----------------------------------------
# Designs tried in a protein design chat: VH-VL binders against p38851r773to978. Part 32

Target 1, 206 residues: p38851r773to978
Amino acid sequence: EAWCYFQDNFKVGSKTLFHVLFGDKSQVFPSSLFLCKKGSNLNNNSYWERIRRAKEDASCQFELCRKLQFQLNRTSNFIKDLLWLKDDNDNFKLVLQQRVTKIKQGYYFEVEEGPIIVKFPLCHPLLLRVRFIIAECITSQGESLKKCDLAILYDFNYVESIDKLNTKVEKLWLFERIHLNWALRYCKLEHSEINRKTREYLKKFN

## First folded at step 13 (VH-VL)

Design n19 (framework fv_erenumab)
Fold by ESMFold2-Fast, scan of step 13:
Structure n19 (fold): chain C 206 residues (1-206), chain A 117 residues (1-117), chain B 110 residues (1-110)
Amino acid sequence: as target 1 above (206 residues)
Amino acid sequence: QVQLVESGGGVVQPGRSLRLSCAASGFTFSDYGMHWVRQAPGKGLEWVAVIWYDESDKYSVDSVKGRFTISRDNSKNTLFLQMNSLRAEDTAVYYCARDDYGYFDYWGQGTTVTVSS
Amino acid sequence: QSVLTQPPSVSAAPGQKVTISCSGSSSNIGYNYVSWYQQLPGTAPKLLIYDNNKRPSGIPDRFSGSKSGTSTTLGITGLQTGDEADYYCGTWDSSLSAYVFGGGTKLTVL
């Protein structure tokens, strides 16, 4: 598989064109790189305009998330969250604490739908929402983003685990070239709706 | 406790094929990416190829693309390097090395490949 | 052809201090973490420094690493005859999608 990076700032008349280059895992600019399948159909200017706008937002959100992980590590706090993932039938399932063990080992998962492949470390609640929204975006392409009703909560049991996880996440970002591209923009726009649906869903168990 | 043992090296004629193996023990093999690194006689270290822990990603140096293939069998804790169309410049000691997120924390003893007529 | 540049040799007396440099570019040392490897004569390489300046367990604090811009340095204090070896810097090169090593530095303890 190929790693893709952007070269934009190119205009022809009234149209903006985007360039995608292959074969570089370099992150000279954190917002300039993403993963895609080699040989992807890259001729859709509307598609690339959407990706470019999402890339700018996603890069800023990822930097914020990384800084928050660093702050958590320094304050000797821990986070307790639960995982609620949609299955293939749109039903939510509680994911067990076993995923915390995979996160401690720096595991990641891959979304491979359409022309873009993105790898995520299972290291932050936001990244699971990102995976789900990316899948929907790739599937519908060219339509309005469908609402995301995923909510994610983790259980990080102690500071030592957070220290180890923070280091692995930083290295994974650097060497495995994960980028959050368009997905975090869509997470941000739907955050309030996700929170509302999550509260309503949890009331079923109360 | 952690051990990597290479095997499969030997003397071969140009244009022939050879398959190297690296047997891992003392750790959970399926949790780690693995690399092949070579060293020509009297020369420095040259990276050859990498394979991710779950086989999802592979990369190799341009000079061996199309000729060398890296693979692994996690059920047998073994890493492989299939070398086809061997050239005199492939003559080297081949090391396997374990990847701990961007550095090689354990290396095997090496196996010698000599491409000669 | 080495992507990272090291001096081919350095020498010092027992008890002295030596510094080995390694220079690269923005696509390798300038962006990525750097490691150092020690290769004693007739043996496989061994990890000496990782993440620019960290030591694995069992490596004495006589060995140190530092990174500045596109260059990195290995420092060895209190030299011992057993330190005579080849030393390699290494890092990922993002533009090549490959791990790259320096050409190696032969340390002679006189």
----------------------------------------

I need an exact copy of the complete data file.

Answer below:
# Designs tried in a protein design chat: VH-VL binders against p38851r773to978. Part 32

Target 1, 206 residues: p38851r773to978
Amino acid sequence: EAWCYFQDNFKVGSKTLFHVLFGDKSQVFPSSLFLCKKGSNLNNNSYWERIRRAKEDASCQFELCRKLQFQLNRTSNFIKDLLWLKDDNDNFKLVLQQRVTKIKQGYYFEVEEGPIIVKFPLCHPLLLRVRFIIAECITSQGESLKKCDLAILYDFNYVESIDKLNTKVEKLWLFERIHLNWALRYCKLEHSEINRKTREYLKKFN

## First folded at step 13 (VH-VL)

Design n19 (framework fv_erenumab)
Fold by ESMFold2-Fast, scan of step 13:
Structure n19 (fold): chain C 206 residues (1-206), chain A 117 residues (1-117), chain B 110 residues (1-110)
Amino acid sequence: as target 1 above (206 residues)
Amino acid sequence: QVQLVESGGGVVQPGRSLRLSCAASGFTFSDYGMHWVRQAPGKGLEWVAVIWYDESDKYSVDSVKGRFTISRDNSKNTLFLQMNSLRAEDTAVYYCARDDYGYFDYWGQGTTVTVSS
Amino acid sequence: QSVLTQPPSVSAAPGQKVTISCSGSSSNIGYNYVSWYQQLPGTAPKLLIYDNNKRPSGIPDRFSGSKSGTSTTLGITGLQTGDEADYYCGTWDSSLSAYVFGGGTKLTVL
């Protein structure tokens, strides 16, 4: 598989064109790189305009998330969250604490739908929402983003685990070239709706 | 406790094929990416190829693309390097090395490949 | 052809201090973490420094690493005859999608 990076700032008349280059895992600019399948159909200017706008937002959100992980590590706090993932039938399932063990080992998962492949470390609640929204975006392409009703909560049991996880996440970002591209923009726009649906869903168990 | 043992090296004629193996023990093999690194006689270290822990990603140096293939069998804790169309410049000691997120924390003893007529 | 540049040799007396440099570019040392490897004569390489300046367990604090811009340095204090070896810097090169090593530095303890 190929790693893709952007070269934009190119205009022809009234149209903006985007360039995608292959074969570089370099992150000279954190917002300039993403993963895609080699040989992807890259001729859709509307598609690339959407990706470019999402890339700018996603890069800023990822930097914020990384800084928050660093702050958590320094304050000797821990986070307790639960995982609620949609299955293939749109039903939510509680994911067990076993995923915390995979996160401690720096595991990641891959979304491979359409022309873009993105790898995520299972290291932050936001990244699971990102995976789900990316899948929907790739599937519908060219339509309005469908609402995301995923909510994610983790259980990080102690500071030592957070220290180890923070280091692995930083290295994974650097060497495995994960980028959050368009997905975090869509997470941000739907955050309030996700929170509302999550509260309503949890009331079923109360 | 952690051990990597290479095997499969030997003397071969140009244009022939050879398959190297690296047997891992003392750790959970399926949790780690693995690399092949070579060293020509009297020369420095040259990276050859990498394979991710779950086989999802592979990369190799341009000079061996199309000729060398890296693979692994996690059920047998073994890493492989299939070398086809061997050239005199492939003559080297081949090391396997374990990847701990961007550095090689354990290396095997090496196996010698000599491409000669 | 080495992507990272090291001096081919350095020498010092027992008890002295030596510094080995390694220079690269923005696509390798300038962006990525750097490691150092020690290769004693007739043996496989061994990890000496990782993440620019960290030591694995069992490596004495006589060995140190530092990174500045596109260059990195290995420092060895209190030299011992057993330190005579080849030393390699290494890092990922993002533009090549490959791990790259320096050409190696032969340390002679006189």